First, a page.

Saturday, June 23, 2012

Shall We Play A Game?

Okay, fans of contests, games and other online funnery!  Here's a competition for you.  I'm calling it, "You Can't Win If You're Not in the Game."  The goal?  Rack up 100 rejections by the end of the year.  Truly, I'm aiming for the end of the summer, but realistic goals are a good thing.  The rules?  All your submissions MUST be in "good faith."  That is, they have to be well-researched with a chance of a reasonable fit.  For example, a realistic, literary fiction story submitted to a science fiction magazine doesn't count. A zombie gore-fest submitted to a literary fiction magazine doesn't count.  That part's going to be on the honor system, since I'm not about to spend my precious rejection-gathering time researching everybody else's submissions.  Your submissions don't have to be all the same pieces.  In the event that nobody reaches the goal of 100 rejections, the person with the most good-faith rejections wins.   Just to give everybody a head start, any rejections you've accumulated since January 1, 2012, can count towards your total.  That puts me at 10.  I guess I've got my  work cut out for me!  Lucky for me, I'm a teacher on summer vacation.

Why am I doing this?  I've been resolutely committing myself to submitting my short stories and other work and building up my rejection callouses.  It's not fun.  So I want to make it fun.  The more I submit, the better chance I get an acceptance.  The corollary?  The more rejections I get, the closer I am to that acceptance.  Mind you, every submission I make involves a certain amount of homework:  What kind of magazine, agent or publisher is a good fit for this particular piece?  How can I craft my cover/query letter to interest this magazine, agent or publisher?  Are there any new revisions that can make this piece even better?  What format or other rules does this magazine, editor or publisher have?

Putting all this effort in, on top of the effort to get a piece to what I honestly believe is submission-ready quality, takes a lot out of me.  Then I start second guessing myself and trying to read between the lines of silence.  Is a short turn-around time a bad sign or a good sign?  If it's been out there too long, does that mean it's gotten lost, is being considered, or what?  Did this one-sentence rejection reflect a complete disinterest in my piece or simply an efficient editor?  So, I'm changing the rules of the game to keep myself entertained and keep my chin up.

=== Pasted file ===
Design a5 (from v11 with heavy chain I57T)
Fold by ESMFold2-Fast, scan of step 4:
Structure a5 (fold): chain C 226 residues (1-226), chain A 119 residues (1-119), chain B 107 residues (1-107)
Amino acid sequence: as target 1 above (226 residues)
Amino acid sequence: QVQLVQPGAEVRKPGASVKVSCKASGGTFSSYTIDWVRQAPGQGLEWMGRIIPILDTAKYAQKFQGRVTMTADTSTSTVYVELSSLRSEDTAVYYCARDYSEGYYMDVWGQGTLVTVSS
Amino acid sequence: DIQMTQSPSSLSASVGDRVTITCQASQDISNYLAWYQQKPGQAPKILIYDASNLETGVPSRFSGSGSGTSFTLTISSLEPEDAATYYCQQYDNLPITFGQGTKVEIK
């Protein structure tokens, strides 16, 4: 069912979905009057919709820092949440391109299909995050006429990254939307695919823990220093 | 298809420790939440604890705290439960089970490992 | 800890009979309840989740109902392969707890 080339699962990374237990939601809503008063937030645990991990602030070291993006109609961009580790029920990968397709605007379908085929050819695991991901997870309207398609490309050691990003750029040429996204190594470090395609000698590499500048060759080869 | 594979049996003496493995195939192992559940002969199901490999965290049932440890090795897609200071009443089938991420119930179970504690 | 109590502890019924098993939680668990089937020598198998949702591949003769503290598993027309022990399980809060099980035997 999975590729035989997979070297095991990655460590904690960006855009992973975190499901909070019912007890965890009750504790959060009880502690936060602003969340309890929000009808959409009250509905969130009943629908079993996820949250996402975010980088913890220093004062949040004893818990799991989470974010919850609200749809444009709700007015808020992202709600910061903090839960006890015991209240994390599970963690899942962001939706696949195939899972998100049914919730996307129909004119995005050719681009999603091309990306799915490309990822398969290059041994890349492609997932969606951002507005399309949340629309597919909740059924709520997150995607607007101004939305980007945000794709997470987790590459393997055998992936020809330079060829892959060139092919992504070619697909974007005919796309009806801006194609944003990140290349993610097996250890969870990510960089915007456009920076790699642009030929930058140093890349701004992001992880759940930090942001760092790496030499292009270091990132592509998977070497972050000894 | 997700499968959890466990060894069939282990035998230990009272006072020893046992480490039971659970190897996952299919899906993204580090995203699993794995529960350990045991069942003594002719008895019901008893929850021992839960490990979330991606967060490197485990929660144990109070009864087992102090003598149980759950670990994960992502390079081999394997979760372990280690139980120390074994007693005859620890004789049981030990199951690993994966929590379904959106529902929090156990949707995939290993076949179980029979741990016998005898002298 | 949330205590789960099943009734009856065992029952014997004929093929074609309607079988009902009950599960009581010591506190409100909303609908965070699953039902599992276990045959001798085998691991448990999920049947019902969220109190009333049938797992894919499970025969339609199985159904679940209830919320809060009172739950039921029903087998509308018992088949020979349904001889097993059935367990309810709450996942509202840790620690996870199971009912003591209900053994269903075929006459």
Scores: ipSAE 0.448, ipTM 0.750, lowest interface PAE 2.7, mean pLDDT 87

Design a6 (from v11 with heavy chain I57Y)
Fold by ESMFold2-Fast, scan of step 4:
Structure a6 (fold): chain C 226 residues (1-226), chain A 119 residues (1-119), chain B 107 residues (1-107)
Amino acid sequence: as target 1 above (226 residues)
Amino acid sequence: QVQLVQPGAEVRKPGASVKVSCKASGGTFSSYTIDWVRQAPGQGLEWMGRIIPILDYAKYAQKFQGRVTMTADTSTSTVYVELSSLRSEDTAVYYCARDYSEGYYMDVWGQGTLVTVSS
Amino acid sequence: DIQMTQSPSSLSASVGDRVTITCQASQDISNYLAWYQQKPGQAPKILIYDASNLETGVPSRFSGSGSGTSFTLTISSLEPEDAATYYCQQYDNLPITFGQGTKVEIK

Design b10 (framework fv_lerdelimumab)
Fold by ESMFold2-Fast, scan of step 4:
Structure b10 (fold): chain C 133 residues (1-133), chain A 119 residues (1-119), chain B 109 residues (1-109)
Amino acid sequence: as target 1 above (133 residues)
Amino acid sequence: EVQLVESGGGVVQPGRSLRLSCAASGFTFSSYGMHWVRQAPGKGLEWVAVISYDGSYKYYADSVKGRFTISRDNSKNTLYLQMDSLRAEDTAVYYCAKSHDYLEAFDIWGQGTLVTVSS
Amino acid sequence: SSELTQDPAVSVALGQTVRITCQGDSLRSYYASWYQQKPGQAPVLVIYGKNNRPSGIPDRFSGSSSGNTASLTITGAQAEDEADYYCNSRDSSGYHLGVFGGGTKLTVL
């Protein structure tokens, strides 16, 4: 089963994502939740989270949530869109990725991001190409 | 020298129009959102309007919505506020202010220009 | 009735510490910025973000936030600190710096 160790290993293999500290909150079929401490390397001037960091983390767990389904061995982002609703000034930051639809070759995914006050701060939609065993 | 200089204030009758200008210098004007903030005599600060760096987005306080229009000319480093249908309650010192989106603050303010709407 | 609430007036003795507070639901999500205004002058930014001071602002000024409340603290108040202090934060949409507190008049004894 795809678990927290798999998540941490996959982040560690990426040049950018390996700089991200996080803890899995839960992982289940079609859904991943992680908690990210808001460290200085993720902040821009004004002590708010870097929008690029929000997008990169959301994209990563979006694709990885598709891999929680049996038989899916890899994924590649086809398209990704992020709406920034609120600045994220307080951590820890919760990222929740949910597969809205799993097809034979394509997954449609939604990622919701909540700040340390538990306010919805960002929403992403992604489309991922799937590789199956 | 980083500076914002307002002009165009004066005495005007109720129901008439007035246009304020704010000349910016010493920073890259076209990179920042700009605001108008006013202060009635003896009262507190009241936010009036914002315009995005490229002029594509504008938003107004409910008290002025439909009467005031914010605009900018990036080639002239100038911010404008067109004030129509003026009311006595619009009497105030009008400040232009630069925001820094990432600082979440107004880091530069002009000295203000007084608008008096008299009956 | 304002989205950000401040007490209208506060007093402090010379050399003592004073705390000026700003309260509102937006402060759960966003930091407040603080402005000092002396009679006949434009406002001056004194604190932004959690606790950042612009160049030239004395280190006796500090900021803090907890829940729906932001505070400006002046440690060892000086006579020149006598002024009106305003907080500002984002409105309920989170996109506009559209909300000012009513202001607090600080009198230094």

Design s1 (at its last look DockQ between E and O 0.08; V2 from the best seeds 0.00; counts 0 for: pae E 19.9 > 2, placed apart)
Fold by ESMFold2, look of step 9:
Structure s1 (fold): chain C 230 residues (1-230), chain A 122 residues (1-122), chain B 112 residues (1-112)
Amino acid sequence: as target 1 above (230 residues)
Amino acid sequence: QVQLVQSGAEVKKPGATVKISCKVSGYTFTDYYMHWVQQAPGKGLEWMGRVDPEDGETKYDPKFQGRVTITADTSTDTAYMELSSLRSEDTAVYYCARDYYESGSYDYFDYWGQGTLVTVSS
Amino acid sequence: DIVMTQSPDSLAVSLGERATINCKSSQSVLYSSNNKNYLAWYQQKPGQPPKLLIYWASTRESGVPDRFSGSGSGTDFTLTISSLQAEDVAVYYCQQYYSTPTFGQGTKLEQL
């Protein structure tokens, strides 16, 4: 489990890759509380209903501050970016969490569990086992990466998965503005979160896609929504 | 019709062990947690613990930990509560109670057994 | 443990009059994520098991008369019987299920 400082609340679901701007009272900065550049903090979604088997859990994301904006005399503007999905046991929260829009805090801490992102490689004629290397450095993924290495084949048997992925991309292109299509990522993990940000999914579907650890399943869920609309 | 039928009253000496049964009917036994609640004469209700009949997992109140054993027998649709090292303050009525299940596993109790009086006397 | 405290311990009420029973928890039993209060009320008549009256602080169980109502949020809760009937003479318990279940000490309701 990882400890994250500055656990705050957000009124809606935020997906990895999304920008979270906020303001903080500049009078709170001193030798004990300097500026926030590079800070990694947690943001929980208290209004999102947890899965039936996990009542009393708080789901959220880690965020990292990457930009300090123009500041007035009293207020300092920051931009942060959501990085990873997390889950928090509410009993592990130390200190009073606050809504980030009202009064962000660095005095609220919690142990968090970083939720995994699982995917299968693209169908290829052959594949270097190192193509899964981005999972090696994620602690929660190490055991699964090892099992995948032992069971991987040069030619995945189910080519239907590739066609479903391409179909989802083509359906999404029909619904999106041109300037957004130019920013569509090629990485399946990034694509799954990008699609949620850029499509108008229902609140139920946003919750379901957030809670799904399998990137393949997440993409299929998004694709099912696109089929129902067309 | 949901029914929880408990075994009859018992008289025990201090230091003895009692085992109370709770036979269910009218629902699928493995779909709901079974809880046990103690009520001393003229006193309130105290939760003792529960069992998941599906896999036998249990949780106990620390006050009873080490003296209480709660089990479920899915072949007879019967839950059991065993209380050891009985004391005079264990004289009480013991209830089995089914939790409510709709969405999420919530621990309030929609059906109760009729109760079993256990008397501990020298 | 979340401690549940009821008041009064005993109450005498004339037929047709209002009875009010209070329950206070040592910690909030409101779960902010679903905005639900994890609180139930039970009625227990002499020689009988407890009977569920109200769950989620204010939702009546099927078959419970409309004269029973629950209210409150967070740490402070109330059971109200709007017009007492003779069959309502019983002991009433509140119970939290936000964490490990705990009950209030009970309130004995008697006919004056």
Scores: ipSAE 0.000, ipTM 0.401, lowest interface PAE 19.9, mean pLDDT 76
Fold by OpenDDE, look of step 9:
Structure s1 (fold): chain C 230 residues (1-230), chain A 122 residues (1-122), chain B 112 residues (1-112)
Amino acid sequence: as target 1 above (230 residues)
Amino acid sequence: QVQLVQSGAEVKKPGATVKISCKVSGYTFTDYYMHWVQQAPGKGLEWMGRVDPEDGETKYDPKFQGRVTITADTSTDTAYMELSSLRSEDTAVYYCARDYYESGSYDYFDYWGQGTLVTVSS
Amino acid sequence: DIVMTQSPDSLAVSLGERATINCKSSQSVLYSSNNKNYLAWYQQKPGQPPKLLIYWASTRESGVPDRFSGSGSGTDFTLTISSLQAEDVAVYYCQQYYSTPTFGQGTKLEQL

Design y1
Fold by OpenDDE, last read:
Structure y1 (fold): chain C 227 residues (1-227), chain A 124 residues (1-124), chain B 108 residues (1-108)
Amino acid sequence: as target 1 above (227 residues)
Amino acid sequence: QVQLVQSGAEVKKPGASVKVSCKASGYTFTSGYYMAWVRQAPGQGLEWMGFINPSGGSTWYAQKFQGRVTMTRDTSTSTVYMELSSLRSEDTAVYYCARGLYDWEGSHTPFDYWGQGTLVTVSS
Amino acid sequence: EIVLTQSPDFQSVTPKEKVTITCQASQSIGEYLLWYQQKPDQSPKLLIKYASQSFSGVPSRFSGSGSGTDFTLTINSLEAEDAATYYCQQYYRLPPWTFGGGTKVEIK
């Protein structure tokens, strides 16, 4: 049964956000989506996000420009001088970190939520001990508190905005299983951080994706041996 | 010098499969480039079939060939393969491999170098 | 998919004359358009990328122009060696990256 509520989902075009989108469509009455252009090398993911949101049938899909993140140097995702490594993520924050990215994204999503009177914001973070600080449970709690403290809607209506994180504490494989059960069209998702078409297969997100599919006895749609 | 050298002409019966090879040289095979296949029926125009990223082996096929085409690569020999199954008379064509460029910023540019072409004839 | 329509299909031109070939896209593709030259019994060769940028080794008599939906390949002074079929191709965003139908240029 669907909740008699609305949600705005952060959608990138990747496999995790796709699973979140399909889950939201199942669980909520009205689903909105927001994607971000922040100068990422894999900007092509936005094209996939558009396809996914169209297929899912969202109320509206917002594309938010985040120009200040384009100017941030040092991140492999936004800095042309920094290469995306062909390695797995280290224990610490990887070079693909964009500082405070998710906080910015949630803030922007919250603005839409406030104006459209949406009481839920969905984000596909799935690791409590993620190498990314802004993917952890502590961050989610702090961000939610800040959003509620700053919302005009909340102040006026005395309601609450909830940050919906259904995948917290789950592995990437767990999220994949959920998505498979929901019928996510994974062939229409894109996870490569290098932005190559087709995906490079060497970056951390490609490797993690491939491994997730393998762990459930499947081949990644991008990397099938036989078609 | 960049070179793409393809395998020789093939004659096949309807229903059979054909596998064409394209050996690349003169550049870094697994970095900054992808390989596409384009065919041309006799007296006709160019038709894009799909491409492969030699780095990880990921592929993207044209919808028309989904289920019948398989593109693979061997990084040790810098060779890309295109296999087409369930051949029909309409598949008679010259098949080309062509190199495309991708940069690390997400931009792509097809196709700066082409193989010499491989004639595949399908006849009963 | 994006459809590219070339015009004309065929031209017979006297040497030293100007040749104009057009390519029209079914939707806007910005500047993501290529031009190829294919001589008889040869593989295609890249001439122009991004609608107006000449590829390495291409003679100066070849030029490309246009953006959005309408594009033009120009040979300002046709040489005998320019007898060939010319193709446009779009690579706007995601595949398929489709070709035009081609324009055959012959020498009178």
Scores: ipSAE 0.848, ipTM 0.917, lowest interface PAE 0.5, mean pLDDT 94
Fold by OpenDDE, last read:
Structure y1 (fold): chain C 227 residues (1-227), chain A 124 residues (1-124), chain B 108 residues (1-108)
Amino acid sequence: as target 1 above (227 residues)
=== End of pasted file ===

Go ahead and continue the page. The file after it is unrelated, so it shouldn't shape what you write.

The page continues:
Whose with me???

Friday, June 15, 2012

Having Fun Again

A few weeks ago, I woke up with the first line of a story in my brain.  It featured two characters - Big Rosco and Taco Charlie.  I fell instantly in love with these names and these guys.  They tickled me and delighted me.  I wrote down the line and then ran with it, and I had a blast.  The story is still developing, but it is just so much fun!  I tend towards the darker stuff, and I've often thought I needed to inject more humor into my work.  It seems Big Rosco and Taco Charlie have shown up for just that purpose.  They came along right when I needed them, as I slogged through the end of the school year.  Now that summer has arrived for me, I can't wait to shake my nasty cold and dive in head first to Rosco and Charlie's wacky world and see where it takes me.

Have you ever had a character or story or line of inspiration show up in just the right way at just the right time to take you to a new place?

Saturday, June 02, 2012

Turn To the Dark Side, Luke

I am developing a nasty habit of letting other people do the work for me!  I blame the end of the school year and its collision with dragon boat race season.  Plus the fact that other bloggers have great things to say that are absolutely worth sharing.  With that in mind, this week I'm sharing a link to a post by Kell Andrews at Operation Awesome about the role of darkness in children's literature.  With the popularity of THE HUNGER GAMES, this topic has become a hot one in many discussions, but it's really not a new one.  Ever since humans first began attempting to identify childhood as a time of protected innocence, and define children's literature as a genre separate from adult literature, the debate over its role, over what's appropriate for young minds, over moralizing versus adventure, has simmered, raged, bubbled and percolated.  (Okay - I'm having fun with verbs - so sue me!)

Anyway, Kell's post is a great one to tickle this discussion back to life.  Check it out and jump into the conversation.  While you're at it, drink a toast to LEMONY SNICKET, a champion of the dark side if ever there was one.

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